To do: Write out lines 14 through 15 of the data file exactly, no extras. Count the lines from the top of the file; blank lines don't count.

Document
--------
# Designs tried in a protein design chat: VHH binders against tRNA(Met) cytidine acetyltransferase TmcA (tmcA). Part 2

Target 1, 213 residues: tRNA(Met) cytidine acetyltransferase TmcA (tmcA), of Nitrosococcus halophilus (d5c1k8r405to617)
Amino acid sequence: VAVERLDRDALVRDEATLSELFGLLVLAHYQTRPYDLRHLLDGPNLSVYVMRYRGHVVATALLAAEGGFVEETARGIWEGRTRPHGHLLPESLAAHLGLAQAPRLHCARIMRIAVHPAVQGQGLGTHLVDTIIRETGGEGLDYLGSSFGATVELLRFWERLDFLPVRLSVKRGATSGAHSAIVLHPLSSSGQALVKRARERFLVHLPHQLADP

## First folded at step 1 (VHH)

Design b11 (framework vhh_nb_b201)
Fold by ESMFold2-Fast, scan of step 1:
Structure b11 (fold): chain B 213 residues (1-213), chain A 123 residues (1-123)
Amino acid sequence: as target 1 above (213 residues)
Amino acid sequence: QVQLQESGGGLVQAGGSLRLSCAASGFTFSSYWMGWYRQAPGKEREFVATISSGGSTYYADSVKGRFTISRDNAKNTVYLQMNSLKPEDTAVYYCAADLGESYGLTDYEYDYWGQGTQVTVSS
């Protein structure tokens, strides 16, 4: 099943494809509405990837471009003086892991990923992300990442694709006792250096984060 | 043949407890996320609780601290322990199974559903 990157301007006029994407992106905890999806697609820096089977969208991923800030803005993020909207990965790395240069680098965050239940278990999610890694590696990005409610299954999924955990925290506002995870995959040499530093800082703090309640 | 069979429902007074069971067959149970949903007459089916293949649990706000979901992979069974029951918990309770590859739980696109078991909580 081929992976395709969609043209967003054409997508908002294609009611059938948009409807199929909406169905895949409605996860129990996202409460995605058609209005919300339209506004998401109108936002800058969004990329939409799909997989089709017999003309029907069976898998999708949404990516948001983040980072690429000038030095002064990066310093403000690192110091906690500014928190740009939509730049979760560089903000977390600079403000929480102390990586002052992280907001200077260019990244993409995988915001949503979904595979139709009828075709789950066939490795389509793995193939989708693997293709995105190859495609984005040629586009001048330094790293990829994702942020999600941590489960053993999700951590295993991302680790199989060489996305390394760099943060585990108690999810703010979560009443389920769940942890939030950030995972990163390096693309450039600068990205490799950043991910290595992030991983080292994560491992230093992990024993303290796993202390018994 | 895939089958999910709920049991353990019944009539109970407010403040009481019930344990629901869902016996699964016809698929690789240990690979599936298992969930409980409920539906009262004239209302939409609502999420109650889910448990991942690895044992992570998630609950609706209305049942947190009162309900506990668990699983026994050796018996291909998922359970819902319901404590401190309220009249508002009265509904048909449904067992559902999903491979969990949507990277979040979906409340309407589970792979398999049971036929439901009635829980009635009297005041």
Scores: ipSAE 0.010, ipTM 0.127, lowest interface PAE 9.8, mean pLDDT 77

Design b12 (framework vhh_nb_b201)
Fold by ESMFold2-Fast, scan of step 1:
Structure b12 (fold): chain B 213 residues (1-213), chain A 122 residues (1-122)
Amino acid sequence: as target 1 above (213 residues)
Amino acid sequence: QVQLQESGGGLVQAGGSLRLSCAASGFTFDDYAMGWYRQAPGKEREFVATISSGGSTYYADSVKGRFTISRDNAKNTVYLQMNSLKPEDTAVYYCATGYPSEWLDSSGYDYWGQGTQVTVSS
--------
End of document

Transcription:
Structure b12 (fold): chain B 213 residues (1-213), chain A 122 residues (1-122)
Amino acid sequence: as target 1 above (213 residues)